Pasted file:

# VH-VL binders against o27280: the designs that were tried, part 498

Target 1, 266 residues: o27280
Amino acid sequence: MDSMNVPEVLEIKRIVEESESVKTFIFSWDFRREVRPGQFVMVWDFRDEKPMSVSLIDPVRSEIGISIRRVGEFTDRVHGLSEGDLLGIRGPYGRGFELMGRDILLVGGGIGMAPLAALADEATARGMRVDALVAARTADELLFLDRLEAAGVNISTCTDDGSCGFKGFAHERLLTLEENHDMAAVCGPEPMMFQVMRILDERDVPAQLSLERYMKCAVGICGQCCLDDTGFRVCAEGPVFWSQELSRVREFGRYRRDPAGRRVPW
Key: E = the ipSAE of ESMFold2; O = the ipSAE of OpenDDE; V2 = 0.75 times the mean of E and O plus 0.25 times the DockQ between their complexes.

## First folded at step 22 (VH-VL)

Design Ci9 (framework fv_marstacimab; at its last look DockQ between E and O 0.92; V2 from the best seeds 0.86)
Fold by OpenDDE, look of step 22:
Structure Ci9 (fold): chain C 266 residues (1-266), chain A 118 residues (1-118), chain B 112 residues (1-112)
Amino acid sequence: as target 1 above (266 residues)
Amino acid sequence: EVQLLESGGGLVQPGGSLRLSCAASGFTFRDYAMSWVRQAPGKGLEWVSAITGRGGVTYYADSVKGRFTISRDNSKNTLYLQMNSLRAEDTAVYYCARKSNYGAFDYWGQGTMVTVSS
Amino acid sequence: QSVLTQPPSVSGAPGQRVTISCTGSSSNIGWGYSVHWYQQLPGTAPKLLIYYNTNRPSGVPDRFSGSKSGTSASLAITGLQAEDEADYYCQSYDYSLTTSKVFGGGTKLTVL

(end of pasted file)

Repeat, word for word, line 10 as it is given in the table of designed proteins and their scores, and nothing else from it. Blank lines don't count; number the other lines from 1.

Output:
Amino acid sequence: EVQLLESGGGLVQPGGSLRLSCAASGFTFRDYAMSWVRQAPGKGLEWVSAITGRGGVTYYADSVKGRFTISRDNSKNTLYLQMNSLRAEDTAVYYCARKSNYGAFDYWGQGTMVTVSS